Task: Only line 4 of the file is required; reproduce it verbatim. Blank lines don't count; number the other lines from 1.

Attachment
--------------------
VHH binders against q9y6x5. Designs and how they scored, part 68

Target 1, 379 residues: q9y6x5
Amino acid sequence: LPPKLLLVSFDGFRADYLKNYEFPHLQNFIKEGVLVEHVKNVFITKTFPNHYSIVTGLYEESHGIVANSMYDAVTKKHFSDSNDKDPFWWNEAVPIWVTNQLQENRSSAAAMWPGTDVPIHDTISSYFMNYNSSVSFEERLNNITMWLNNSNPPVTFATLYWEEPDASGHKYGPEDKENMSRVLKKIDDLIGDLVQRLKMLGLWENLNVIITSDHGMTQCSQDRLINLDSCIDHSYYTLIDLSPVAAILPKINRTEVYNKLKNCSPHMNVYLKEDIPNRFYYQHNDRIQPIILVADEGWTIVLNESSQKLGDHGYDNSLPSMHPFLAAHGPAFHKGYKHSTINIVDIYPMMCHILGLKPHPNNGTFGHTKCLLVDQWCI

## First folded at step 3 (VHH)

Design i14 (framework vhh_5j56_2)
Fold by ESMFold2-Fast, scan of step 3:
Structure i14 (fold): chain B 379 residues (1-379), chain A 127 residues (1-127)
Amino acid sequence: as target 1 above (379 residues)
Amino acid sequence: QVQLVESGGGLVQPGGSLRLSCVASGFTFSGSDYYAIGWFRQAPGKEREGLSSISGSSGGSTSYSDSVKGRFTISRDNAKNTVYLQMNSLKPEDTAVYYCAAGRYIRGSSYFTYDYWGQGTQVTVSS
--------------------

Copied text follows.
## First folded at step 3 (VHH)